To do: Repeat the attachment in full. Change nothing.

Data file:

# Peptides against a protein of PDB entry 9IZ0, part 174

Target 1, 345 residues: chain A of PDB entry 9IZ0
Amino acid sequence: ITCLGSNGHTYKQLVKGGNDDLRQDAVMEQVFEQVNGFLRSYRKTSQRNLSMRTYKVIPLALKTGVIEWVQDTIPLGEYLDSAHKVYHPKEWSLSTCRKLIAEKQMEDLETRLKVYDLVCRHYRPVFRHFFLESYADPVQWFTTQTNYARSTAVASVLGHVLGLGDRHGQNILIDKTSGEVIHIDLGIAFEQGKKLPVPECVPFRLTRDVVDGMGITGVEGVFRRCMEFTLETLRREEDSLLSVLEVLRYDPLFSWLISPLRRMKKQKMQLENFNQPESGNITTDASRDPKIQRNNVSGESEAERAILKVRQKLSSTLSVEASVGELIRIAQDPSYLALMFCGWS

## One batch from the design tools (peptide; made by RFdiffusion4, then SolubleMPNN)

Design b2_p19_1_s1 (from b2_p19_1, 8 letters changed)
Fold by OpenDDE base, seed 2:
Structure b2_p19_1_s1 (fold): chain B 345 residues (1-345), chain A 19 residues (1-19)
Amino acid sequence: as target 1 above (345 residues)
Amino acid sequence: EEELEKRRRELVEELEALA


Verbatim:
# Peptides against a protein of PDB entry 9IZ0, part 174

Target 1, 345 residues: chain A of PDB entry 9IZ0
Amino acid sequence: ITCLGSNGHTYKQLVKGGNDDLRQDAVMEQVFEQVNGFLRSYRKTSQRNLSMRTYKVIPLALKTGVIEWVQDTIPLGEYLDSAHKVYHPKEWSLSTCRKLIAEKQMEDLETRLKVYDLVCRHYRPVFRHFFLESYADPVQWFTTQTNYARSTAVASVLGHVLGLGDRHGQNILIDKTSGEVIHIDLGIAFEQGKKLPVPECVPFRLTRDVVDGMGITGVEGVFRRCMEFTLETLRREEDSLLSVLEVLRYDPLFSWLISPLRRMKKQKMQLENFNQPESGNITTDASRDPKIQRNNVSGESEAERAILKVRQKLSSTLSVEASVGELIRIAQDPSYLALMFCGWS

## One batch from the design tools (peptide; made by RFdiffusion4, then SolubleMPNN)

Design b2_p19_1_s1 (from b2_p19_1, 8 letters changed)
Fold by OpenDDE base, seed 2:
Structure b2_p19_1_s1 (fold): chain B 345 residues (1-345), chain A 19 residues (1-19)
Amino acid sequence: as target 1 above (345 residues)
Amino acid sequence: EEELEKRRRELVEELEALA